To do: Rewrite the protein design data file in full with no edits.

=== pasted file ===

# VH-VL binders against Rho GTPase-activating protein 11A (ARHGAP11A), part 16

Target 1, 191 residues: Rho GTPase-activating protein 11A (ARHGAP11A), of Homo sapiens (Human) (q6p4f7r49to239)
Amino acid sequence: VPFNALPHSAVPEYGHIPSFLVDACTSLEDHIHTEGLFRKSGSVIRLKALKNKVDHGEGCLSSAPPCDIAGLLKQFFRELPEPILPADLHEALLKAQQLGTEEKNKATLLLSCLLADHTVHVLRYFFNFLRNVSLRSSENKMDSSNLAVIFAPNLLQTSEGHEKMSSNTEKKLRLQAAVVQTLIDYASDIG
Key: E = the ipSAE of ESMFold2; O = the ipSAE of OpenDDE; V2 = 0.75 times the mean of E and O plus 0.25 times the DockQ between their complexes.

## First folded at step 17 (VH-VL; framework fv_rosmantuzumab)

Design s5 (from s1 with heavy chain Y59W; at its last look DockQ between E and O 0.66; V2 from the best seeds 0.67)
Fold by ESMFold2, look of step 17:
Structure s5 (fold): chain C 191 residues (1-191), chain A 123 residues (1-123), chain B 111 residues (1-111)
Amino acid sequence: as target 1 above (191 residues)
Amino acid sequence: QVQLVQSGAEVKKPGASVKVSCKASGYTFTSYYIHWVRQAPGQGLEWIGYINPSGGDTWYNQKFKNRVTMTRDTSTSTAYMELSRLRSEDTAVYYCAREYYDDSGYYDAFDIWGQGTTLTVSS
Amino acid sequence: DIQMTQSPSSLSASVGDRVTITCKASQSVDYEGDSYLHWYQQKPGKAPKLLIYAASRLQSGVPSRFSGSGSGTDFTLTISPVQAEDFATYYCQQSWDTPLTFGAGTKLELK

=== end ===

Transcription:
# VH-VL binders against Rho GTPase-activating protein 11A (ARHGAP11A), part 16

Target 1, 191 residues: Rho GTPase-activating protein 11A (ARHGAP11A), of Homo sapiens (Human) (q6p4f7r49to239)
Amino acid sequence: VPFNALPHSAVPEYGHIPSFLVDACTSLEDHIHTEGLFRKSGSVIRLKALKNKVDHGEGCLSSAPPCDIAGLLKQFFRELPEPILPADLHEALLKAQQLGTEEKNKATLLLSCLLADHTVHVLRYFFNFLRNVSLRSSENKMDSSNLAVIFAPNLLQTSEGHEKMSSNTEKKLRLQAAVVQTLIDYASDIG
Key: E = the ipSAE of ESMFold2; O = the ipSAE of OpenDDE; V2 = 0.75 times the mean of E and O plus 0.25 times the DockQ between their complexes.

## First folded at step 17 (VH-VL; framework fv_rosmantuzumab)

Design s5 (from s1 with heavy chain Y59W; at its last look DockQ between E and O 0.66; V2 from the best seeds 0.67)
Fold by ESMFold2, look of step 17:
Structure s5 (fold): chain C 191 residues (1-191), chain A 123 residues (1-123), chain B 111 residues (1-111)
Amino acid sequence: as target 1 above (191 residues)
Amino acid sequence: QVQLVQSGAEVKKPGASVKVSCKASGYTFTSYYIHWVRQAPGQGLEWIGYINPSGGDTWYNQKFKNRVTMTRDTSTSTAYMELSRLRSEDTAVYYCAREYYDDSGYYDAFDIWGQGTTLTVSS
Amino acid sequence: DIQMTQSPSSLSASVGDRVTITCKASQSVDYEGDSYLHWYQQKPGKAPKLLIYAASRLQSGVPSRFSGSGSGTDFTLTISPVQAEDFATYYCQQSWDTPLTFGAGTKLELK